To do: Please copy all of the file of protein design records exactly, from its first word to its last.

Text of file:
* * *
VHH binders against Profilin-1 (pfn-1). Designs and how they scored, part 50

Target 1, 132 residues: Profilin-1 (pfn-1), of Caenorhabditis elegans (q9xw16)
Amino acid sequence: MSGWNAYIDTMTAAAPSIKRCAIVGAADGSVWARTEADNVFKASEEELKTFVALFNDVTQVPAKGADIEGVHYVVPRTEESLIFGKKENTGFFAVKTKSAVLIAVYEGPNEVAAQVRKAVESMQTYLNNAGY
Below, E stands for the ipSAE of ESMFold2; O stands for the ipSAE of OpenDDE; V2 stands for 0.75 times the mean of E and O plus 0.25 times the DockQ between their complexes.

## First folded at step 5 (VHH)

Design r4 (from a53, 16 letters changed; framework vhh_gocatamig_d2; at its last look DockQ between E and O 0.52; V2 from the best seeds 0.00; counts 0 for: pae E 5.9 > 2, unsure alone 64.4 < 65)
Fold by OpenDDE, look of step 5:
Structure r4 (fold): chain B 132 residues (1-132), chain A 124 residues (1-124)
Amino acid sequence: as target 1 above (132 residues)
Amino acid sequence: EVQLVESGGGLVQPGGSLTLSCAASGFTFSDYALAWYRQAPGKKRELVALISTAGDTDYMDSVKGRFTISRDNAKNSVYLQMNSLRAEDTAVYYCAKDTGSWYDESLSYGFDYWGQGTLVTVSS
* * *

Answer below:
VHH binders against Profilin-1 (pfn-1). Designs and how they scored, part 50

Target 1, 132 residues: Profilin-1 (pfn-1), of Caenorhabditis elegans (q9xw16)
Amino acid sequence: MSGWNAYIDTMTAAAPSIKRCAIVGAADGSVWARTEADNVFKASEEELKTFVALFNDVTQVPAKGADIEGVHYVVPRTEESLIFGKKENTGFFAVKTKSAVLIAVYEGPNEVAAQVRKAVESMQTYLNNAGY
Below, E stands for the ipSAE of ESMFold2; O stands for the ipSAE of OpenDDE; V2 stands for 0.75 times the mean of E and O plus 0.25 times the DockQ between their complexes.

## First folded at step 5 (VHH)

Design r4 (from a53, 16 letters changed; framework vhh_gocatamig_d2; at its last look DockQ between E and O 0.52; V2 from the best seeds 0.00; counts 0 for: pae E 5.9 > 2, unsure alone 64.4 < 65)
Fold by OpenDDE, look of step 5:
Structure r4 (fold): chain B 132 residues (1-132), chain A 124 residues (1-124)
Amino acid sequence: as target 1 above (132 residues)
Amino acid sequence: EVQLVESGGGLVQPGGSLTLSCAASGFTFSDYALAWYRQAPGKKRELVALISTAGDTDYMDSVKGRFTISRDNAKNSVYLQMNSLRAEDTAVYYCAKDTGSWYDESLSYGFDYWGQGTLVTVSS